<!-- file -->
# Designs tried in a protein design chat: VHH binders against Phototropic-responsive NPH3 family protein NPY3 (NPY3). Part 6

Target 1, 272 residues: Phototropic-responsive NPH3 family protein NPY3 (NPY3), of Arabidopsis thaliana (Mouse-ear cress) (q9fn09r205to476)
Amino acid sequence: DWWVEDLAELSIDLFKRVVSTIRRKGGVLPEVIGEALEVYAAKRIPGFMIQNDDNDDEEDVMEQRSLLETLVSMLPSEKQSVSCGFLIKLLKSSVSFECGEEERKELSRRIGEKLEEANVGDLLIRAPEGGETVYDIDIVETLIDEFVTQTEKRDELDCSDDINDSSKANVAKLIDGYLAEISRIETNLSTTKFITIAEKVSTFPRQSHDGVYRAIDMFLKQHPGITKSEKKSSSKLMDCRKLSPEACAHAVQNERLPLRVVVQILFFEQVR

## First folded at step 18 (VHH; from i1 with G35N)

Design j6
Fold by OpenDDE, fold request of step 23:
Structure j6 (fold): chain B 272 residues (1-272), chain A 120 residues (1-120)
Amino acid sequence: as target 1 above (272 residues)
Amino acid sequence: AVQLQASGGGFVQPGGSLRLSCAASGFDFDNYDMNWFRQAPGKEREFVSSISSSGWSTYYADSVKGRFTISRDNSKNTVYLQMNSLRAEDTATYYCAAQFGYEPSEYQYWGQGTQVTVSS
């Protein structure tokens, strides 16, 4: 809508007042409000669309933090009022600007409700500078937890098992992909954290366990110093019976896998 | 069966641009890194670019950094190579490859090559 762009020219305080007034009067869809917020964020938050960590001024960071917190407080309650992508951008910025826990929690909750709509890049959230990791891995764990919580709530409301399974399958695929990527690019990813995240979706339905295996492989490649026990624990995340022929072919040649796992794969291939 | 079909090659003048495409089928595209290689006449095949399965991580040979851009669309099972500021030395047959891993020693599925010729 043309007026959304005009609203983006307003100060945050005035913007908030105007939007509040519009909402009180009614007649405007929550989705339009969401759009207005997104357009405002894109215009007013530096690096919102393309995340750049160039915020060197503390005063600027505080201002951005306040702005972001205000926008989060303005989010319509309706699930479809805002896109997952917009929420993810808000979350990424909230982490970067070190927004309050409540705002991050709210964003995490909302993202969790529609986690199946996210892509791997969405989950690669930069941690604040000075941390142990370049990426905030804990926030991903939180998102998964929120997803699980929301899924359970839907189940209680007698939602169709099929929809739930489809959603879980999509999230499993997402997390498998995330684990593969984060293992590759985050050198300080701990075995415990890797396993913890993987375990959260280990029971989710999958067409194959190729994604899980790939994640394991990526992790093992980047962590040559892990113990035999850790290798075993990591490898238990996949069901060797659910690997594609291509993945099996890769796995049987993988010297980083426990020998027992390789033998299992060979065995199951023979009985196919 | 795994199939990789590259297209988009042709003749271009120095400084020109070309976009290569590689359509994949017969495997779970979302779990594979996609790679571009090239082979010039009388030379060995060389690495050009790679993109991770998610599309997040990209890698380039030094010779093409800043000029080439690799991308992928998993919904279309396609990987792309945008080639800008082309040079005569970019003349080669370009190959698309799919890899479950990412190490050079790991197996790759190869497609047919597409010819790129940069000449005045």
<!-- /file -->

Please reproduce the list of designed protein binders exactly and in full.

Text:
# Designs tried in a protein design chat: VHH binders against Phototropic-responsive NPH3 family protein NPY3 (NPY3). Part 6

Target 1, 272 residues: Phototropic-responsive NPH3 family protein NPY3 (NPY3), of Arabidopsis thaliana (Mouse-ear cress) (q9fn09r205to476)
Amino acid sequence: DWWVEDLAELSIDLFKRVVSTIRRKGGVLPEVIGEALEVYAAKRIPGFMIQNDDNDDEEDVMEQRSLLETLVSMLPSEKQSVSCGFLIKLLKSSVSFECGEEERKELSRRIGEKLEEANVGDLLIRAPEGGETVYDIDIVETLIDEFVTQTEKRDELDCSDDINDSSKANVAKLIDGYLAEISRIETNLSTTKFITIAEKVSTFPRQSHDGVYRAIDMFLKQHPGITKSEKKSSSKLMDCRKLSPEACAHAVQNERLPLRVVVQILFFEQVR

## First folded at step 18 (VHH; from i1 with G35N)

Design j6
Fold by OpenDDE, fold request of step 23:
Structure j6 (fold): chain B 272 residues (1-272), chain A 120 residues (1-120)
Amino acid sequence: as target 1 above (272 residues)
Amino acid sequence: AVQLQASGGGFVQPGGSLRLSCAASGFDFDNYDMNWFRQAPGKEREFVSSISSSGWSTYYADSVKGRFTISRDNSKNTVYLQMNSLRAEDTATYYCAAQFGYEPSEYQYWGQGTQVTVSS
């Protein structure tokens, strides 16, 4: 809508007042409000669309933090009022600007409700500078937890098992992909954290366990110093019976896998 | 069966641009890194670019950094190579490859090559 762009020219305080007034009067869809917020964020938050960590001024960071917190407080309650992508951008910025826990929690909750709509890049959230990791891995764990919580709530409301399974399958695929990527690019990813995240979706339905295996492989490649026990624990995340022929072919040649796992794969291939 | 079909090659003048495409089928595209290689006449095949399965991580040979851009669309099972500021030395047959891993020693599925010729 043309007026959304005009609203983006307003100060945050005035913007908030105007939007509040519009909402009180009614007649405007929550989705339009969401759009207005997104357009405002894109215009007013530096690096919102393309995340750049160039915020060197503390005063600027505080201002951005306040702005972001205000926008989060303005989010319509309706699930479809805002896109997952917009929420993810808000979350990424909230982490970067070190927004309050409540705002991050709210964003995490909302993202969790529609986690199946996210892509791997969405989950690669930069941690604040000075941390142990370049990426905030804990926030991903939180998102998964929120997803699980929301899924359970839907189940209680007698939602169709099929929809739930489809959603879980999509999230499993997402997390498998995330684990593969984060293992590759985050050198300080701990075995415990890797396993913890993987375990959260280990029971989710999958067409194959190729994604899980790939994640394991990526992790093992980047962590040559892990113990035999850790290798075993990591490898238990996949069901060797659910690997594609291509993945099996890769796995049987993988010297980083426990020998027992390789033998299992060979065995199951023979009985196919 | 795994199939990789590259297209988009042709003749271009120095400084020109070309976009290569590689359509994949017969495997779970979302779990594979996609790679571009090239082979010039009388030379060995060389690495050009790679993109991770998610599309997040990209890698380039030094010779093409800043000029080439690799991308992928998993919904279309396609990987792309945008080639800008082309040079005569970019003349080669370009190959698309799919890899479950990412190490050079790991197996790759190869497609047919597409010819790129940069000449005045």